On average, select recipients will receive payments of about $1,657, but the checks can theoretically go as high as $4,194 depending on one’s standing, according to the Social Security Administration.
Social Security payments are determined based on a number of factors including one’s retirement date and how much they paid into the program.
“You can begin getting Social Security retirement benefits as early as age 62,” according to the Social Security Administration. “But we will reduce your benefits by as much as 30% below what you would get if you waited to begin getting benefits until your full retirement age. If you wait until your full retirement age … you will get your full benefit.”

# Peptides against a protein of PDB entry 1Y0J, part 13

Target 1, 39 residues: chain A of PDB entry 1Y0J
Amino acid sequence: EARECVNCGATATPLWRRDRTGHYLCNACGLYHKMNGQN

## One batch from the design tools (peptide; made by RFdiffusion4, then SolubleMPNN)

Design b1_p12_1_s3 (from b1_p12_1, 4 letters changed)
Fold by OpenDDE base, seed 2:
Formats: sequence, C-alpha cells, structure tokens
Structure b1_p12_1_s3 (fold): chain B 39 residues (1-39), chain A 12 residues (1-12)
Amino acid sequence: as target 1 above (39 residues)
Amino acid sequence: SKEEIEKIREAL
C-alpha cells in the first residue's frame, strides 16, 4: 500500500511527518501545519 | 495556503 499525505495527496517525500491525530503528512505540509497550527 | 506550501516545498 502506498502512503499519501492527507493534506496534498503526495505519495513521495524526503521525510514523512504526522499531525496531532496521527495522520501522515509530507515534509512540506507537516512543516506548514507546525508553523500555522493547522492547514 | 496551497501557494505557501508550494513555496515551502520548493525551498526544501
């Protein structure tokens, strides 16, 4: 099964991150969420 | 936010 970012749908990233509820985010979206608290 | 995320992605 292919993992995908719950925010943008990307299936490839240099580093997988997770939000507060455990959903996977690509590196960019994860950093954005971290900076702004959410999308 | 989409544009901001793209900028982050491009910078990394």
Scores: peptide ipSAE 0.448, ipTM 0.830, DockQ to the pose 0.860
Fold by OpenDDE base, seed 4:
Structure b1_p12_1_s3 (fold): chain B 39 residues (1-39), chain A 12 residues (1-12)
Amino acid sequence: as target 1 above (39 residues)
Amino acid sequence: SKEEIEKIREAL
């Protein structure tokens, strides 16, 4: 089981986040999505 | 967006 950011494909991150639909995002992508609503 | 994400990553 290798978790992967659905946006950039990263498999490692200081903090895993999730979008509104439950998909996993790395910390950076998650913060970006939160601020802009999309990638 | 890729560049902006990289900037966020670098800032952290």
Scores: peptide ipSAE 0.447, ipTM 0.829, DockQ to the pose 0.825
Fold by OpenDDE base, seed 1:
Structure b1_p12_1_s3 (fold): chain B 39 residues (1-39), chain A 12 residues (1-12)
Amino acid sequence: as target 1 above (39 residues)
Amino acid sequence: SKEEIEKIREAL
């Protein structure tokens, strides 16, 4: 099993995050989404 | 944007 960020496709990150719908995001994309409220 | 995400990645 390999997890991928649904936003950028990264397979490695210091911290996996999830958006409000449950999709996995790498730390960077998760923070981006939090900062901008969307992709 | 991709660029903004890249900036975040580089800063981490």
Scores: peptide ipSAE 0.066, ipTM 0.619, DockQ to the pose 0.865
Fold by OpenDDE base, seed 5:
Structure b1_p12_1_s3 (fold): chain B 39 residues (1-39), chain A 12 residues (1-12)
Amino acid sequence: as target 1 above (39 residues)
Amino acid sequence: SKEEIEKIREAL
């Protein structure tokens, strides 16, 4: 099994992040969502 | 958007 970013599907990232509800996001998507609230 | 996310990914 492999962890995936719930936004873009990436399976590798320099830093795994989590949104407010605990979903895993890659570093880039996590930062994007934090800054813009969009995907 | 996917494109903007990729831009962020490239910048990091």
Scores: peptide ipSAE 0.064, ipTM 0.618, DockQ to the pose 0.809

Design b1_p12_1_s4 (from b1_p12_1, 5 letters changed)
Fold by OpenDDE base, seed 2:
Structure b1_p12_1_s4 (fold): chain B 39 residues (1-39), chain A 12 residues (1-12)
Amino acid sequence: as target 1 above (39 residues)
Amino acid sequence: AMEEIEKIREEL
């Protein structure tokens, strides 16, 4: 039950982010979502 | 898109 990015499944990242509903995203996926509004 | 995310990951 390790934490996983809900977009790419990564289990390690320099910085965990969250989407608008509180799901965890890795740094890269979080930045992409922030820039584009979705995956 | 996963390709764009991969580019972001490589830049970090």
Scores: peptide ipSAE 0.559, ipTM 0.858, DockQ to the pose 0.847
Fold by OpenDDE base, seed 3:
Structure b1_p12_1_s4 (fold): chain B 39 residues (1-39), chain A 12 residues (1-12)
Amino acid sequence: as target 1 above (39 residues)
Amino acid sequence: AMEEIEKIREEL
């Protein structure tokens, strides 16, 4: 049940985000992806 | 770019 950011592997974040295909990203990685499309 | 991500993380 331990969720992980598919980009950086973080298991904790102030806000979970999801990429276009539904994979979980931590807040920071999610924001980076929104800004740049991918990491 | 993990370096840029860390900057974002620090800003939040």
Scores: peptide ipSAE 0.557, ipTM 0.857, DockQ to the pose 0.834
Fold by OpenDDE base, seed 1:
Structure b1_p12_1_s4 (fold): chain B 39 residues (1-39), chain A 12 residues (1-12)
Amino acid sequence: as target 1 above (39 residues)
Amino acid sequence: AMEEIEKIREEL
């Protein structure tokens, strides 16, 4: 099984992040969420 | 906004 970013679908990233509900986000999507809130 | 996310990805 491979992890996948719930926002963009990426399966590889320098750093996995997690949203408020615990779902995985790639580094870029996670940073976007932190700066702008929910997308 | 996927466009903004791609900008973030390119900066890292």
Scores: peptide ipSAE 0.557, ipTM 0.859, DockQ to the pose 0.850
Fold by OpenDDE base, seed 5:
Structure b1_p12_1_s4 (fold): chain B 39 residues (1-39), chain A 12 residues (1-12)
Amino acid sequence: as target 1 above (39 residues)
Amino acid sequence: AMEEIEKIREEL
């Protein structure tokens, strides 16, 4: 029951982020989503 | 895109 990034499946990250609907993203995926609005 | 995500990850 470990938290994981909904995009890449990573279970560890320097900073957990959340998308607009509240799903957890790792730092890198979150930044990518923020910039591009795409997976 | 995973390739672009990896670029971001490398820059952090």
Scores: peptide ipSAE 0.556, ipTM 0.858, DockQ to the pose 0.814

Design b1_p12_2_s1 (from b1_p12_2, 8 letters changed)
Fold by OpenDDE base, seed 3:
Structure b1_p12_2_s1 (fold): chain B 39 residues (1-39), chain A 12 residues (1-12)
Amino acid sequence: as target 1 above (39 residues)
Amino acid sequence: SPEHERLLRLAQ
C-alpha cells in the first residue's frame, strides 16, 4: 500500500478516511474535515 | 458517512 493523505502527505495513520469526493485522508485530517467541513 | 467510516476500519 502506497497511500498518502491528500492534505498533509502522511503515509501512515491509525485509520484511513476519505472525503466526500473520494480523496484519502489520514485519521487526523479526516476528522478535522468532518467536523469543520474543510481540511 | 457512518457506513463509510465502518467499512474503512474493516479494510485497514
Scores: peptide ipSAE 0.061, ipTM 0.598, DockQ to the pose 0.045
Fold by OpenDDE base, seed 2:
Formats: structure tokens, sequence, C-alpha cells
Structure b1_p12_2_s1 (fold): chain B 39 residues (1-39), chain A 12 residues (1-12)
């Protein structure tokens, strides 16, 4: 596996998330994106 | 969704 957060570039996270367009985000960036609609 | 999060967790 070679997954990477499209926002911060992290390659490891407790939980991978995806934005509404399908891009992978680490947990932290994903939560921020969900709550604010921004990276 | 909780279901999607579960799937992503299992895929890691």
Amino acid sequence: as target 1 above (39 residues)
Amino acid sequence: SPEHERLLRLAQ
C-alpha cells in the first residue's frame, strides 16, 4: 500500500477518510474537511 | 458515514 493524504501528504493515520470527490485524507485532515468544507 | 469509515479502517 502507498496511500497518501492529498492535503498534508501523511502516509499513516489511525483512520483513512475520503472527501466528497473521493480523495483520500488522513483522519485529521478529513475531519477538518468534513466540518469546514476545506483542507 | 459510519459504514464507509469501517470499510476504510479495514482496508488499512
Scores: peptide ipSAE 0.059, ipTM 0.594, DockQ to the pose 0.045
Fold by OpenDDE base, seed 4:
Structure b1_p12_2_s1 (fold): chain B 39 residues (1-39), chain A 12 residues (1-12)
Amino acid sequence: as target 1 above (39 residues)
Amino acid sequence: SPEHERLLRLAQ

The latest slate of checks will get rolled out for individuals who are born from the 21st through the 31st of the month and are expected to come on Wednesday, per the SSA schedule.
Recently, the acting commissioner of the Social Security Administration unveiled the highest cost of living adjustment for the program in 40 years — an 8.7% increase. The last time the SSA gave a larger increase was in 1981 when it was 11.2%.
The big payment bump is a response to red-hot inflation.
Retirees will soon see their benefit boost by $140 to $1,827 a month starting next January. Roughly 70 million recipients are currently enrolled in Social Security.